When Mr. Kwankwaso was re-elected governor in 2011 eight years later, he used what he had learnt from that experience. Even though he belonged to the same political party as the central government, he never again affiliated himself with it. He engaged in conflict with both Goodluck Jonathan and the late president Umaru Yar’Adua. He also contested President Muhammadu Buhari, despite the fact that in 2013, he joined four other state governors in leaving the PDP for the newly created APC, which helped the president win in 2015.
On a radio station, he started, Mr. Kwankwaso was always there, mouthing popular sayings, criticizing the government, and charging authorities with corruption, thievery, and hatred for the oppressed. The tirades won him the support of the city of Kano’s primarily marginalized voters who began to see the NNPP as the messiah.
A problem inside the APC in Kano was also taken advantage of by Mr. Kwankwaso in the run-up to the 2023 election.
The 2023 governorship election was also seen by the NNPP as a battle to reclaim the “stolen mandate” of 2019. Since Mr. Kabir received 1,014,474 votes, compared to the incumbent governor, Abdullahi Ganduje of the APC, who received 987,819 votes, INEC pronounced the preceding election to be inconclusive. In the extra election that was marked by charges of voting suppression, Mr. Ganduje later passed Mr. Kabir. After then, Mr. Kwankwaso’s supporters marked the front lines of warfare.
Kano APC Crisis
It was widely believed that Governor Ganduje mismanaged the APC in Kano, which sparked an unresolvable dispute in the state chapter of the party. Even when his party faction won a favorable court ruling in the struggle for party control, he was unable to come to terms with his adversaries.
The APC was severely impacted by the turmoil that resulted in the defection of Kawu Sumaila and Ibrahim Shekarau, two former governors. Afterwards, Mr. Sumaila defeated Kabiru Gaya, a long-serving senator and former governor who was backed by Governor Ganduje in the APC primary election, to win a Senate seat for the NNPP. Despite objections against him for allegedly providing inadequate representation for some members of his constituency, Mr. Gaya was nominated.
Additionally, the G7, a group of federal parliamentarians led by Mr. Shekarau, accused the party’s state leadership of, among other things, excluding them from party activities. Because Mr. Ganduje disregarded their requests, many of the lawmakers finally joined the PDP and NNPP. On February 25, the majority of them won their elections.
The NNPP took advantage of the APC issue to entice the offended members into its fold. Fortunately for the APC, however, one of the disgruntled senators for Kano North, Barau Jibrin, decided to stay in the party and was reelected with a sizable majority. After receiving a penalty from the APC leadership in Kano, Mr. Jbrin has since become a pillar of the party in the state.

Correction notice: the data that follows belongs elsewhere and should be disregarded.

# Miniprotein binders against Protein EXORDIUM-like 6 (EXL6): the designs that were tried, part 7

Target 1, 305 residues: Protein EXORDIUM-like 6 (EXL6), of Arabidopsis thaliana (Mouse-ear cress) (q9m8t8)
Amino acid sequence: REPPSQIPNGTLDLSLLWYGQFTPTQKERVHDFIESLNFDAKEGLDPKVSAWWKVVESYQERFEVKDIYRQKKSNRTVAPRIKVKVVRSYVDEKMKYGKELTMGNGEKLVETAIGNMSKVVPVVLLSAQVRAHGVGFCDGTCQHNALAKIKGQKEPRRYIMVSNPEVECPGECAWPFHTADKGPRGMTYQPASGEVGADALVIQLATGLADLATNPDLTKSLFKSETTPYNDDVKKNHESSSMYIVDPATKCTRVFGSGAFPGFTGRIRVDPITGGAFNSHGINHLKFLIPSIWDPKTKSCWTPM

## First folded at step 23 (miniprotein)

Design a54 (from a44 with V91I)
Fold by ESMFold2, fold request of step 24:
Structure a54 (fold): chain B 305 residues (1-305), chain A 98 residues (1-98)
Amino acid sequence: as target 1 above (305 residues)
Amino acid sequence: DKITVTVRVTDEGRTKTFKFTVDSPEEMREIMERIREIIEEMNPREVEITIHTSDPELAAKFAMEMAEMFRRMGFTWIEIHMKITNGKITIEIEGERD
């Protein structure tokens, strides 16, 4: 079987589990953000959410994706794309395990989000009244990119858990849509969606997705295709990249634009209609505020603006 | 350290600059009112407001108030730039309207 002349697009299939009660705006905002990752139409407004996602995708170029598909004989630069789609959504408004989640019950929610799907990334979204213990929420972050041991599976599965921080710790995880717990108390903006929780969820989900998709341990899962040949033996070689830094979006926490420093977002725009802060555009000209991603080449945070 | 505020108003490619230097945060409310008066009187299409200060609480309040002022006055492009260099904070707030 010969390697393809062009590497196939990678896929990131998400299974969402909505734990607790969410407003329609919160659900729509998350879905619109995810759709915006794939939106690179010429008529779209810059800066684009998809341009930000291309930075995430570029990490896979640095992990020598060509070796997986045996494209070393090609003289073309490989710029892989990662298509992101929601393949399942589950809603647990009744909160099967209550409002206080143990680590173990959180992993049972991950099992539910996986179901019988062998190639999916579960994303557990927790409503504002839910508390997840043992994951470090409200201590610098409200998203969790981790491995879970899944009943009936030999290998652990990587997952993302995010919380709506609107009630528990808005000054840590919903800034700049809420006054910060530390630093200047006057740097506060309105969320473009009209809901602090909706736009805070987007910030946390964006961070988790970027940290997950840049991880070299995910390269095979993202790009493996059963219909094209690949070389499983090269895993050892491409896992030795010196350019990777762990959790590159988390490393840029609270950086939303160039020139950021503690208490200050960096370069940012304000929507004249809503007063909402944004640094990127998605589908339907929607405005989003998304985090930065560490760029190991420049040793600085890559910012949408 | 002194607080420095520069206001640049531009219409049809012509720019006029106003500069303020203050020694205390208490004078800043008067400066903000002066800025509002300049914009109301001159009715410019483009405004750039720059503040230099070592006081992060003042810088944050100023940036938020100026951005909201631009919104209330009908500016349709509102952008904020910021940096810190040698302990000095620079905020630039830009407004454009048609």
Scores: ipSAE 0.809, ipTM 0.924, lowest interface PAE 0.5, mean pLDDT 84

Abdulkadir Jobe, another G7 member who lost his seat to Mr. Ganduje’s son on the APC House of Representatives ticket, was re-elected with the help of the NNPP.
After being turned down for a return ticket in the APC to represent the Kano Municipal in the House of Representatives, another member of the group, Sha’aban Sharada, emerged as the governorship candidate of the Action Democratic Party (ADP). Now serving as the head of the House committee on national security and intelligence is Mr. Sharada, a former advisor to President Buhari. In the governorship election, he battled the APC valiantly.
The election for governor of Kano is complicated.
Although party sources claim that the president and security personnel stationed in the state were working against the APC in the polls, President Buhari had in a video message endorsed the APC governorship candidate in the state. According to reports, Mr. Ganduje is the target of resentment from some unnamed presidential figures for his criticism of the president about the Central Bank of Nigeria’s policy to redesign the naira (CBN). They were rumored to have supported Mr. Kwankwaso on both election days.
The president’s supporters were greatly angered by Mr. Ganduje’s apparent comparison of President Buhari to the drunkard in the Mamman Shata song “Habu na Habu,” according to reports. Regarding the divisive naira redesign program, Mr. Ganduje further compared the president to a builder and a destroyer of the APC. The comments were claimed to have angered many of the president’s followers in Kano and Aso Rock Villa officials, who allegedly promised to punish Mr. Ganduje’s APC in the state.
It was mentioned by several APC stakeholders as the reason for the alleged harsh treatment of APC members by security agents in various significant areas of the state during the governorship election. They highlighted the shooting death of former APC councilman Ibrahim Nakuzama as an example of a soldier on suspicion of ballot box snatching in Getso town, Gwarzo Local Government Area.
At least two additional individuals, including an elderly woman, were hurt by stray bullets that were likely fired by security personnel. The murder of Mr. Nakuzama instilled panic in local APC members who thought they were the targets of security personnel. According to reports, many APC supporters avoided voting in these locations, allowing other parties’ representatives to take control of the polling places.
Later, at a press conference, the APC addressed the subject. Mr. Gawuna, the party’s candidate for governor, claimed that security personnel had intimidated APC members.
“We will continue to pray for Kano’s residents’ safety as well as that no one would ever terrorize them again. Because God is the one who grants power, Mr. Gawuna stated, “We are praying that no one would scare us and the people of Kano on this election issue again.
Overall, Mr. Kwankwaso has returned from the 2023 elections as the present monarch of Kano politics despite having quit the PDP last year to fight for president as the NNPP candidate.